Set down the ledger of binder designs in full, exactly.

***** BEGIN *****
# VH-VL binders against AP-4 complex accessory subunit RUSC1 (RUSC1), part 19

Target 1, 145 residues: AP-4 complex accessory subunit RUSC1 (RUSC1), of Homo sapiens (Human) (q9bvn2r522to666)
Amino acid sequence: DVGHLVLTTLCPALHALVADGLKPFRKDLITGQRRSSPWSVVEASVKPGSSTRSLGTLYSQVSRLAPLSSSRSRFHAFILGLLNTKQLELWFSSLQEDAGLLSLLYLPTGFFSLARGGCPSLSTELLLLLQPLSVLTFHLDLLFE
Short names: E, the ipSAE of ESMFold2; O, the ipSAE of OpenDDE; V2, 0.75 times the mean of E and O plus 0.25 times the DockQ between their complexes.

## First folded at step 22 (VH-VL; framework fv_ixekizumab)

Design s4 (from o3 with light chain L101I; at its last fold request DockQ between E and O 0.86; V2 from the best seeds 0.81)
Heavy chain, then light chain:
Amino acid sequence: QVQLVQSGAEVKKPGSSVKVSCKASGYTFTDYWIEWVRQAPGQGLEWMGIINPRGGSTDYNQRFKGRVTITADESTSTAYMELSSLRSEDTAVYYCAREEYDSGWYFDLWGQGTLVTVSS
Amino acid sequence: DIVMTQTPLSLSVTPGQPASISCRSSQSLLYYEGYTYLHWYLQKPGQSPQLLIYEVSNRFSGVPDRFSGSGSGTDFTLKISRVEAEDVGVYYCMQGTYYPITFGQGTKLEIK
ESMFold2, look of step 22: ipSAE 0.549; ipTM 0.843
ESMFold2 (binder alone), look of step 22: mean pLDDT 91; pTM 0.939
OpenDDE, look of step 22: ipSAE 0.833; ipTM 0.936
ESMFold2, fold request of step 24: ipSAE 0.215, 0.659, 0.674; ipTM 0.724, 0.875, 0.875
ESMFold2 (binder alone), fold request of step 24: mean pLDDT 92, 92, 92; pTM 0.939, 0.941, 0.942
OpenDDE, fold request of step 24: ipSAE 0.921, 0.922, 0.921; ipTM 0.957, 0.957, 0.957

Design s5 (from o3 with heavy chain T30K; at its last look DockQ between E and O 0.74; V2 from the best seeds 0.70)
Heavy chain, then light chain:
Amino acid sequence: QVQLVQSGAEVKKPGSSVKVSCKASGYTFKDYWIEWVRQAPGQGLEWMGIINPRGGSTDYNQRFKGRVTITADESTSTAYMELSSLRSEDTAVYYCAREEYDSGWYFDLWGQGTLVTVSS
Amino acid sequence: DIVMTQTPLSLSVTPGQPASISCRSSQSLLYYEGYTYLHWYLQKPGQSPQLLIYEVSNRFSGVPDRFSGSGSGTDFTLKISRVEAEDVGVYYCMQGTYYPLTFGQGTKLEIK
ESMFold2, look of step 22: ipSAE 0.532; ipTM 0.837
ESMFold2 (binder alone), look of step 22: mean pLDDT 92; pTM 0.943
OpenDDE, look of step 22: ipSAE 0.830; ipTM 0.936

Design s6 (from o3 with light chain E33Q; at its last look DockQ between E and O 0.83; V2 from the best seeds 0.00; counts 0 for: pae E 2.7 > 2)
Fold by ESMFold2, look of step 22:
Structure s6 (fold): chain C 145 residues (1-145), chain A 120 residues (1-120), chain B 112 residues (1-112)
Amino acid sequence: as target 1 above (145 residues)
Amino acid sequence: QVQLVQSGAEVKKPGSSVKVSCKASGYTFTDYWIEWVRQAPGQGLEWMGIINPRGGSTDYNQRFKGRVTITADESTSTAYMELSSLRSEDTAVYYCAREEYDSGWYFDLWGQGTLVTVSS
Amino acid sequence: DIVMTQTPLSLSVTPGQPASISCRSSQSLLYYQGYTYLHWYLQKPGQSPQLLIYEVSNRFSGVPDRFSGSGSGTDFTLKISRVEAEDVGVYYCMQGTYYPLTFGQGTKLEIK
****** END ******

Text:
# VH-VL binders against AP-4 complex accessory subunit RUSC1 (RUSC1), part 19

Target 1, 145 residues: AP-4 complex accessory subunit RUSC1 (RUSC1), of Homo sapiens (Human) (q9bvn2r522to666)
Amino acid sequence: DVGHLVLTTLCPALHALVADGLKPFRKDLITGQRRSSPWSVVEASVKPGSSTRSLGTLYSQVSRLAPLSSSRSRFHAFILGLLNTKQLELWFSSLQEDAGLLSLLYLPTGFFSLARGGCPSLSTELLLLLQPLSVLTFHLDLLFE
Short names: E, the ipSAE of ESMFold2; O, the ipSAE of OpenDDE; V2, 0.75 times the mean of E and O plus 0.25 times the DockQ between their complexes.

## First folded at step 22 (VH-VL; framework fv_ixekizumab)

Design s4 (from o3 with light chain L101I; at its last fold request DockQ between E and O 0.86; V2 from the best seeds 0.81)
Heavy chain, then light chain:
Amino acid sequence: QVQLVQSGAEVKKPGSSVKVSCKASGYTFTDYWIEWVRQAPGQGLEWMGIINPRGGSTDYNQRFKGRVTITADESTSTAYMELSSLRSEDTAVYYCAREEYDSGWYFDLWGQGTLVTVSS
Amino acid sequence: DIVMTQTPLSLSVTPGQPASISCRSSQSLLYYEGYTYLHWYLQKPGQSPQLLIYEVSNRFSGVPDRFSGSGSGTDFTLKISRVEAEDVGVYYCMQGTYYPITFGQGTKLEIK
ESMFold2, look of step 22: ipSAE 0.549; ipTM 0.843
ESMFold2 (binder alone), look of step 22: mean pLDDT 91; pTM 0.939
OpenDDE, look of step 22: ipSAE 0.833; ipTM 0.936
ESMFold2, fold request of step 24: ipSAE 0.215, 0.659, 0.674; ipTM 0.724, 0.875, 0.875
ESMFold2 (binder alone), fold request of step 24: mean pLDDT 92, 92, 92; pTM 0.939, 0.941, 0.942
OpenDDE, fold request of step 24: ipSAE 0.921, 0.922, 0.921; ipTM 0.957, 0.957, 0.957

Design s5 (from o3 with heavy chain T30K; at its last look DockQ between E and O 0.74; V2 from the best seeds 0.70)
Heavy chain, then light chain:
Amino acid sequence: QVQLVQSGAEVKKPGSSVKVSCKASGYTFKDYWIEWVRQAPGQGLEWMGIINPRGGSTDYNQRFKGRVTITADESTSTAYMELSSLRSEDTAVYYCAREEYDSGWYFDLWGQGTLVTVSS
Amino acid sequence: DIVMTQTPLSLSVTPGQPASISCRSSQSLLYYEGYTYLHWYLQKPGQSPQLLIYEVSNRFSGVPDRFSGSGSGTDFTLKISRVEAEDVGVYYCMQGTYYPLTFGQGTKLEIK
ESMFold2, look of step 22: ipSAE 0.532; ipTM 0.837
ESMFold2 (binder alone), look of step 22: mean pLDDT 92; pTM 0.943
OpenDDE, look of step 22: ipSAE 0.830; ipTM 0.936

Design s6 (from o3 with light chain E33Q; at its last look DockQ between E and O 0.83; V2 from the best seeds 0.00; counts 0 for: pae E 2.7 > 2)
Fold by ESMFold2, look of step 22:
Structure s6 (fold): chain C 145 residues (1-145), chain A 120 residues (1-120), chain B 112 residues (1-112)
Amino acid sequence: as target 1 above (145 residues)
Amino acid sequence: QVQLVQSGAEVKKPGSSVKVSCKASGYTFTDYWIEWVRQAPGQGLEWMGIINPRGGSTDYNQRFKGRVTITADESTSTAYMELSSLRSEDTAVYYCAREEYDSGWYFDLWGQGTLVTVSS
Amino acid sequence: DIVMTQTPLSLSVTPGQPASISCRSSQSLLYYQGYTYLHWYLQKPGQSPQLLIYEVSNRFSGVPDRFSGSGSGTDFTLKISRVEAEDVGVYYCMQGTYYPLTFGQGTKLEIK